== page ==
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Copy of Chalk Board - template source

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Nichole Bennett

on 26 January 2014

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Transcript of Copy of Chalk Board - template source

Activities For Cognitive Development
Science Projects
Students will participate in science projects throughout the year. Although students will have standards to achieve options are multiple for types of projects as well as execution and final project. Although this project is based in Piaget's Formal Operation Stage specifically hypothetico-deductive reasoning skills, it also explore student abilities by encompassing Multiple Intelligences as well by allowing students options of what the project will be and how it will be executed (Berk, 2012). These projects may at times be done in groups and teams.
The Developing Student Program's Mission
The Developing Student program serves students in grades 6th, 7th, and 8th. These students are between the ages of 11-14. These ages are the entry and early years of adolescence and activities and curriculum are based on the age groups particular cognitive, physical, emotional, and social needs, needed for proper development of each student with learning theories to support the activities. Differences in the diverse population will be included within curriculum and activities of the students to help students feel comfortable and able to learn within their environments. Multiple intelligence theory is also utilized within instruction, activities, and assessments. Also by combining various uses of technology to classroom instruction to support individual learning, students are able to explore their interests to support their education.
Activities for Emotional Development
Who Am I? Activity
According to Erik Erikson's theory of Self-Identity adolescents are at a stage of figuring out who they want to be, and how they want others to see them (Oswalt, 2014). To help develop this positively in students students will be asked to create a project that encompasses who they think they are, how others see them, and how they want to be perceived in the future. Student will be able to use multiple outlets for presentation including and not limited to collages, movie presentation, poem, reports, etc. This allows students to explore and strengthen interest and abilities while making accommodations for multiple intelligences.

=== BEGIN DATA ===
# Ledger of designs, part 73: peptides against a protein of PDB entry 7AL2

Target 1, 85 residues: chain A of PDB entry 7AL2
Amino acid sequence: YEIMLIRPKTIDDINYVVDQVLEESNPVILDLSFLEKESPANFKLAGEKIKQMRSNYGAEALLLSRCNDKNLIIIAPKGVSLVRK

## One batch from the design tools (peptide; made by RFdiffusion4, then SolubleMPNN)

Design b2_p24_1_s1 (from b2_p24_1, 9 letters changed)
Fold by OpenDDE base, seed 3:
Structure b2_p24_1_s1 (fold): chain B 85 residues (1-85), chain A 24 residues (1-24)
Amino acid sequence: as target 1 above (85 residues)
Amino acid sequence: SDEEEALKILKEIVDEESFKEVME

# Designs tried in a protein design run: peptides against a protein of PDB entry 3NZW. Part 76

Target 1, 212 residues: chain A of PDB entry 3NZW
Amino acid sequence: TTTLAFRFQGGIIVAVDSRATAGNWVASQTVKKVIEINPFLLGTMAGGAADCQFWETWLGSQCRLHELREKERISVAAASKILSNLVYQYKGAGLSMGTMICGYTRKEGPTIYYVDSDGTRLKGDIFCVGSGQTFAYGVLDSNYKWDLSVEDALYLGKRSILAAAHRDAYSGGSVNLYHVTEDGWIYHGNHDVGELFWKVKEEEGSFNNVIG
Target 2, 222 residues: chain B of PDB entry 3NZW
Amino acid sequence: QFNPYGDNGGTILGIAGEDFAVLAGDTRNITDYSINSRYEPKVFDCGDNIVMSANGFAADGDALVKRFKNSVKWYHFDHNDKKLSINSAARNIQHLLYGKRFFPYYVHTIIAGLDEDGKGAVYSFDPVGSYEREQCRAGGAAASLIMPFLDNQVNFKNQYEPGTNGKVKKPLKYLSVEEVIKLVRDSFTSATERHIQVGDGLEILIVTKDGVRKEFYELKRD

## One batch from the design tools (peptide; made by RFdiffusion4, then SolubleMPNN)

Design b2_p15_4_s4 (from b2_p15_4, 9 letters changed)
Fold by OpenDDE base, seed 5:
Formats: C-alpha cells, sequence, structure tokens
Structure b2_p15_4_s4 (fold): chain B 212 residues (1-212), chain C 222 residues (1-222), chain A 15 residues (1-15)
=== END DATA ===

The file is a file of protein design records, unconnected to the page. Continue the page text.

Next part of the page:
What Makes a Good Friend Project
During Adolescence often the numbers of friends lessens while the friendships they have grow based on like mindedness, mutual interests, and loyalty between individuals. To further challenge abstract thinking under Piaget's Formal Operations theory students will explore what they believe the qualities of a good friend to be and why. Students will once again be given the opportunity to present the final project in a variety of ways.
The Developing Student Middle School Program

Activities for Social Development
Activities for Physical Development
Including Diverse Populations
in the Classroom
Classroom Description
Accommodations for Multiple Intelligences
Technology used to Individualize and Support Learning
First Person History Experiences
Piaget's theory of Formal Operation is explored through a first person experience project. Students are required to use abstract thinking to put themselves in the shoes of a historic figure during different time periods in history. This takes students beyond the Concrete Mental Operations that were developmentally relevant in earlier year (Oswalt, 2014).
Family Tree Projects
Students will be asked to explore their family history and fill in a family tree poster to share with other students. This activity can help students find their personal identities as well as ethnic understanding between the differing ethnic backgrounds of the students and staff.
Daily Physical Education Class
Adolescent students are recommended to receive 60 minutes of physical activity each day. This is achieved through a daily physical education class. This class focuses on both team and individual sports to build physical self-efficacy in students. This is believing that one is able to "sustain an exercise program".
Nutrition Label Reading
Physical Development is affected by nutrition. To support good nutrition in everyday life, students will be taught to read nutrition labels on prepackaged foods to determine whether a food is healthy or not for their growing bodies.
Peer Pressure Discussion
The peer pressures that adolescents face are both negative and positive. Class discussions regarding peer pressure will be held through out the year. Topics will include how to determine positive from negative peer pressure as well as how to handle unwanted negative peer pressure. Since students tend to respond to peer pressure through conforming to the peer pressure giving students the tools to work through these situations can help students make positive decisions.